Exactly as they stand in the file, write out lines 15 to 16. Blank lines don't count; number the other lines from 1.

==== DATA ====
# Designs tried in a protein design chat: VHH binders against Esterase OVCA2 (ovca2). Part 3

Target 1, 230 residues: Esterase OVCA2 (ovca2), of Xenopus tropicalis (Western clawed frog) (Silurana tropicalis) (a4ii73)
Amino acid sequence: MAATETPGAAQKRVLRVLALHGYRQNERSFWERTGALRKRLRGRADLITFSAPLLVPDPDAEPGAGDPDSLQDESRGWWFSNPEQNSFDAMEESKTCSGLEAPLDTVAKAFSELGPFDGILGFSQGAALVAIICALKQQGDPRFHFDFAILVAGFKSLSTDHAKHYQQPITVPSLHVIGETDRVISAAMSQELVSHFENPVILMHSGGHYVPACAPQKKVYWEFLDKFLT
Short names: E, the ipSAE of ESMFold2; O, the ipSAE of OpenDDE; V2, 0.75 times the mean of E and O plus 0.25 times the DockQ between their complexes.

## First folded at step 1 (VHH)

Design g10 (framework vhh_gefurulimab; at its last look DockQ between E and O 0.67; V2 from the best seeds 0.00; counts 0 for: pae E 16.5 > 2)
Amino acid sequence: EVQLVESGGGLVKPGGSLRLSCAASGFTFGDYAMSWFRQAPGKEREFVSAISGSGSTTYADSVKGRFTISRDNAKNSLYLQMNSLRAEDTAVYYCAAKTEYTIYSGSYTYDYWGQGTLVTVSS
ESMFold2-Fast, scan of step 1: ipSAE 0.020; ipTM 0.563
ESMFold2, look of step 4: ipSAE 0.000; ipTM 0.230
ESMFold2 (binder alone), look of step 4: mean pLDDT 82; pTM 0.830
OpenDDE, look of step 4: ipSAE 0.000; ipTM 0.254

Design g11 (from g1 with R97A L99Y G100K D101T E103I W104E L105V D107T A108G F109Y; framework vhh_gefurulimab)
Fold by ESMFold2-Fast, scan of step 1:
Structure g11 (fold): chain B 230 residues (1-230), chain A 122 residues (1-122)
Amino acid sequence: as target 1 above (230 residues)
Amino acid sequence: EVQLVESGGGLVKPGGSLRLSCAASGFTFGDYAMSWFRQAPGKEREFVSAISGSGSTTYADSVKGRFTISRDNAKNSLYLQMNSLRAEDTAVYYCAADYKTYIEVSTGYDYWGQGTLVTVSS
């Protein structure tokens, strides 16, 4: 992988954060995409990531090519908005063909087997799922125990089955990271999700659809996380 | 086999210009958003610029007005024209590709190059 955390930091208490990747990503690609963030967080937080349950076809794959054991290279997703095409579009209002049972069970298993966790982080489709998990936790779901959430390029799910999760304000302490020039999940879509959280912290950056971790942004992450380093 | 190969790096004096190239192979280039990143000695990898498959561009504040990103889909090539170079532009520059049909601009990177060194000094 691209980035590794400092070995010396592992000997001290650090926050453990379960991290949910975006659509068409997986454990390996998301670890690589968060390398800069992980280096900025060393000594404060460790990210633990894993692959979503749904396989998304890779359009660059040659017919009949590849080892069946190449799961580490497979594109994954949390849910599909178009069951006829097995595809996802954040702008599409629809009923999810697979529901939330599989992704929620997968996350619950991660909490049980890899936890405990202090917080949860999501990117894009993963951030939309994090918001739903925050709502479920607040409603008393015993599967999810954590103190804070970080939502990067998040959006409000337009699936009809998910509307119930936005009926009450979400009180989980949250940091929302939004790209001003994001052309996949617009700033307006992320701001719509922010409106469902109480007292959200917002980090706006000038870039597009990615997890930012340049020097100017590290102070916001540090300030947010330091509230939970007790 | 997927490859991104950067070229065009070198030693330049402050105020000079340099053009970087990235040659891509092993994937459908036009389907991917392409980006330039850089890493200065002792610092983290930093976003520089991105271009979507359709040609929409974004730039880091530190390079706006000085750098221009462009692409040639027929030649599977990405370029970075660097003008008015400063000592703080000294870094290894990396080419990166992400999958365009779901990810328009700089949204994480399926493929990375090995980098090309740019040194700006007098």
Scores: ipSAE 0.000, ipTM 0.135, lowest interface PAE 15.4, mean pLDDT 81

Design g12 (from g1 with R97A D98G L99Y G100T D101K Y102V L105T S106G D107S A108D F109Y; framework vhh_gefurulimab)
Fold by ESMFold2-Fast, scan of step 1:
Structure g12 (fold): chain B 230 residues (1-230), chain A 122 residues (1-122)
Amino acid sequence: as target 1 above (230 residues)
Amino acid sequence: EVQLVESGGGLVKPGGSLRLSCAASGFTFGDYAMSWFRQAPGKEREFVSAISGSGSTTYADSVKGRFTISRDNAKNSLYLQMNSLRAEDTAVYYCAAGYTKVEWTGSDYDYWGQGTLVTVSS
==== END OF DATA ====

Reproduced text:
Amino acid sequence: as target 1 above (230 residues)
Amino acid sequence: EVQLVESGGGLVKPGGSLRLSCAASGFTFGDYAMSWFRQAPGKEREFVSAISGSGSTTYADSVKGRFTISRDNAKNSLYLQMNSLRAEDTAVYYCAADYKTYIEVSTGYDYWGQGTLVTVSS